Yesterday, the House of Representatives passed H.R. 1595, the Secure and Fair Enforcement Banking Act (SAFE Act), by a vote of 321-103, with 90 Republicans voting in favor of the bill.  Some have hailed the bill as a panacea for banking cannabis related businesses (CRBs).  While this post is not intended to be a comprehensive analysis of the SAFE Act, it is important to note what the Act does and does not do.

Among other things, the SAFE Act:

  • Provides a safe harbor to enable depository institutions (banks and savings associations) to provide financial services (as defined in the Dodd-Frank Act) to CRBs;
  • Prohibits Federal bank regulators from terminating or limiting the deposit insurance of a depository institution;
  • Prohibits Federal bank regulators from recommending or encouraging depository institutions not to provide financial services to CRBs;
  • Protects depository institutions from forfeiture of collateral for loans provided to CRBs; and
  • Provides protections to ancillary businesses serving CRBs in that, for purposes of the Money Laundering Control Act, proceeds from a transaction conducted by a CRB are not considered proceeds of an unlawful activity solely because the transaction was conducted by a CRB.


The SAFE Act does not:

  • Legalize marijuana;
  • Eliminate the requirement for depository institutions to file Suspicious Activity Reports; and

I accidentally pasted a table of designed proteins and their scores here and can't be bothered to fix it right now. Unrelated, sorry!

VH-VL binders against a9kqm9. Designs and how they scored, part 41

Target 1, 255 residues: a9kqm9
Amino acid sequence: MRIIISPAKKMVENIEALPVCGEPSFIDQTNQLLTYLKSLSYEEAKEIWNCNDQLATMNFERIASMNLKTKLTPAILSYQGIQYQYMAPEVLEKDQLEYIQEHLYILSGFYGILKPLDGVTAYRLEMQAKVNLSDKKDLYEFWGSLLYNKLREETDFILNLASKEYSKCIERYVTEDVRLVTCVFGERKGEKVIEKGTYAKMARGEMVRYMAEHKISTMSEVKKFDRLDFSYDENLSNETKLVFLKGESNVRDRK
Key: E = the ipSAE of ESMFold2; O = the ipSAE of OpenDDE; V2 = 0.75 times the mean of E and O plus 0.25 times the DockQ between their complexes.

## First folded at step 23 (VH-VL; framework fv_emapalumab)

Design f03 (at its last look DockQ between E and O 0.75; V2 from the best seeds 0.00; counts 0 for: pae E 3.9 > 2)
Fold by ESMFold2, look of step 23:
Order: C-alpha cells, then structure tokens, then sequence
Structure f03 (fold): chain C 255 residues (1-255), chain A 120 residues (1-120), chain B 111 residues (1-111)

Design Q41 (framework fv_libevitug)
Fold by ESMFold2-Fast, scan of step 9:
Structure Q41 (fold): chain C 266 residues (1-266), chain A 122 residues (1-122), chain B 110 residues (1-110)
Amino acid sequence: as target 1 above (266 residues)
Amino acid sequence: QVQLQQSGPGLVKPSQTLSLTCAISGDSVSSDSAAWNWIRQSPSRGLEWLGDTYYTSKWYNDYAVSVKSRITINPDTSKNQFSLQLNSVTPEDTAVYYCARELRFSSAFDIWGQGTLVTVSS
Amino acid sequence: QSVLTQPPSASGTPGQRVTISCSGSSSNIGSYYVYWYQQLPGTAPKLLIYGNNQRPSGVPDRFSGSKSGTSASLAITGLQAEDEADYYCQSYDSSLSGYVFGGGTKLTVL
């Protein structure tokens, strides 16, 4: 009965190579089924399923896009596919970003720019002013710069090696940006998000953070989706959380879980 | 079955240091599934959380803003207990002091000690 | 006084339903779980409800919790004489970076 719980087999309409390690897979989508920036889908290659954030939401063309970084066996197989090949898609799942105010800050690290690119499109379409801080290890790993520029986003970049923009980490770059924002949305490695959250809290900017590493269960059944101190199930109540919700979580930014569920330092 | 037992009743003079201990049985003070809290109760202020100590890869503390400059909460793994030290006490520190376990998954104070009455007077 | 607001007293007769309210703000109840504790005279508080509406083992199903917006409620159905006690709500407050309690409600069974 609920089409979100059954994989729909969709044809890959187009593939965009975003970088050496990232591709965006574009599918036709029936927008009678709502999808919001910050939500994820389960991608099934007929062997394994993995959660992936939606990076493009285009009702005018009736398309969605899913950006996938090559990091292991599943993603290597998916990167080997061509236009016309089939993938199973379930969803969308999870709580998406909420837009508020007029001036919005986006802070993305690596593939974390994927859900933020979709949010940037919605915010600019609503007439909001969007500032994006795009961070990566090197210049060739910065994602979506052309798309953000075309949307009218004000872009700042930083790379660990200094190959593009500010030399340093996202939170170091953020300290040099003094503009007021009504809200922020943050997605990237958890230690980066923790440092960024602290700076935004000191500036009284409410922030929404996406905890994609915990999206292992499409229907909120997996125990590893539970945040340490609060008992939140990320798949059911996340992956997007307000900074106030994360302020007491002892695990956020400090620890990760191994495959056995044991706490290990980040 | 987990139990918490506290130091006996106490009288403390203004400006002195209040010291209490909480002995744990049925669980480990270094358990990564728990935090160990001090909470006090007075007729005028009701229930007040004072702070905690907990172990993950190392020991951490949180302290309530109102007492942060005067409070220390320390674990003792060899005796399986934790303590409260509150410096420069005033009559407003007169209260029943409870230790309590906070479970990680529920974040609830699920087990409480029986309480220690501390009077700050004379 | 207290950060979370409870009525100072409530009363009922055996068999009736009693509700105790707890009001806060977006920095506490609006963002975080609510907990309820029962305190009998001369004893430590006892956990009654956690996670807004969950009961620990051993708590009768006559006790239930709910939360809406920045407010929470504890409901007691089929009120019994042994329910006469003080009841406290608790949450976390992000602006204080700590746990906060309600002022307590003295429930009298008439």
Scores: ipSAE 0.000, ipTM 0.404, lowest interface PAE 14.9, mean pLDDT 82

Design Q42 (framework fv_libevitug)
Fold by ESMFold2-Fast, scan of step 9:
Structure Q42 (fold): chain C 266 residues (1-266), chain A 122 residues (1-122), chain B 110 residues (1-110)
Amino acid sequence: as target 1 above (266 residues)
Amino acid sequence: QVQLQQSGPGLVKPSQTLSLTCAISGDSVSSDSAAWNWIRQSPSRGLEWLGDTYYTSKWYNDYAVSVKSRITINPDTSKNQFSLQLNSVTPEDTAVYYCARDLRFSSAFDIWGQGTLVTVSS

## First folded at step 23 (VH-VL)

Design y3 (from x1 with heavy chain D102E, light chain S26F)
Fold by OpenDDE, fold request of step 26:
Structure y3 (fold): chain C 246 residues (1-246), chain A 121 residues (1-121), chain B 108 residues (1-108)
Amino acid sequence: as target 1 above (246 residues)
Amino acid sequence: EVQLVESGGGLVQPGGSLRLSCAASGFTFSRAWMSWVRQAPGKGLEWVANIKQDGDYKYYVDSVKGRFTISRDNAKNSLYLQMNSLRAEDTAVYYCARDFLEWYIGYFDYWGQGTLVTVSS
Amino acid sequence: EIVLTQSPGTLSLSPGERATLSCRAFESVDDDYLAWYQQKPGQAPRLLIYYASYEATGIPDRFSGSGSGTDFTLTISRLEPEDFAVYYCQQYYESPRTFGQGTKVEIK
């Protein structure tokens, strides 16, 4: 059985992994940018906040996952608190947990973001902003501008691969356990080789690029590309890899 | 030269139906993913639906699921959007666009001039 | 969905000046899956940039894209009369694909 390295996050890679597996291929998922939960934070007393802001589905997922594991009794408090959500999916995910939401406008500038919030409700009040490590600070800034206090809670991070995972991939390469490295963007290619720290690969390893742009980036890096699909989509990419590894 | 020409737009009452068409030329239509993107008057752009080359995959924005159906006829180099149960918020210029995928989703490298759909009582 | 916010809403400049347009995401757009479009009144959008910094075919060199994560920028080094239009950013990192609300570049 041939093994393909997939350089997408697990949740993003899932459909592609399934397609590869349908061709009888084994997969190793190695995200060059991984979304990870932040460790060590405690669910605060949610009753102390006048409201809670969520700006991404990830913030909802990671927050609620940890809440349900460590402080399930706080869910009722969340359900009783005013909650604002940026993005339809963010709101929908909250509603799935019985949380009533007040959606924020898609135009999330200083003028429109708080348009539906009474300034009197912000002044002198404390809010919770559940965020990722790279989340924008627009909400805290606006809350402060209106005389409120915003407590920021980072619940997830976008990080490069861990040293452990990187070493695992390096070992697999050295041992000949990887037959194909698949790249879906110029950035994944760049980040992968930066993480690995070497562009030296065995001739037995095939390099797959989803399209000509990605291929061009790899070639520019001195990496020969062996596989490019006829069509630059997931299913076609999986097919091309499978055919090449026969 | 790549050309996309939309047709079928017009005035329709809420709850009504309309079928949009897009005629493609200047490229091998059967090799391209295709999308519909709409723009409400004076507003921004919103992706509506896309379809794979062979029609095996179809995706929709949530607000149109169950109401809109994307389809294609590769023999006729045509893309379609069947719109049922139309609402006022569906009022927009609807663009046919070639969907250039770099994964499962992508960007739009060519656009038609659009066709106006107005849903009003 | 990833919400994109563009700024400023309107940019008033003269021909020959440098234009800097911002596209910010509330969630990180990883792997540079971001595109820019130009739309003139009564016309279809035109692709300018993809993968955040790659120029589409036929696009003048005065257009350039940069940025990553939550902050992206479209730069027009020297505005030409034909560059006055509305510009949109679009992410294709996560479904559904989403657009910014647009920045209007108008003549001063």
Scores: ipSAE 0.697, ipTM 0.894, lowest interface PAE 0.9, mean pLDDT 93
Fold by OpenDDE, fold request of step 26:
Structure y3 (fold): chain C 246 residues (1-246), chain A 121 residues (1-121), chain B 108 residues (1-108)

• Extend the safe harbor protections of the Act to prohibit prosecution of a depository institution by the Department of Justice.

The SAFE Act now moves to the Senate where it faces a very uncertain future.  Despite some support in the Senate, there are a number of other cannabis-related bills that are competing for attention.  Among them are the STATES Act, which would amend the Controlled Substances Act, and the MORE Act, introduced by Representative Nadler and Senator Harris, which would provide for comprehensive reform of federal marijuana laws.  The SAFE Act  faces potential opposition from Senator McConnell who is a proponent of hemp and opponent of cannabis.  In fact, in comparing cannabis and hemp, he has been quoted as stating: “It [hemp] is a different plant.  It has an illicit cousin which I choose not to embrace.”

What if the SAFE Act were to be enacted into law?  Would it be the panacea for banking CRBs?

Probably not.  Financial institutions, particularly national and large regional financial institutions, may not want the reputational risk of serving what would still be an illegal industry under Federal law. Further, the SAFE Act does not clarify the status of hemp.  Although legalized at the Federal level, many states have not yet updated their own laws or issued regulations governing hemp.  Finally, banks would still have to comply with Bank Secrecy Act requirements, as well as FinCEN guidelines, and regulations would have to be written under the SAFE Act.

On the positive side, enactment of the SAFE Act would definitely be a step toward reforming cannabis laws.  It might encourage more community banks and even larger banks to join the over 600 depository institutions already providing financial services to CRBs.  In addition, passage of the SAFE Act could aid in removal of the taint of money laundering from proceeds of transactions with CRBs, thereby encouraging more service providers and vendors to engage with the cannabis industry.

Our Cannabis Law Practice will continue to monitor legislative developments and provide updates to our clients and readers of The Blunt Truth.  If you have any questions please contact Stanley S. Jutkowitz at, or another member of the Cannabis Law Practice.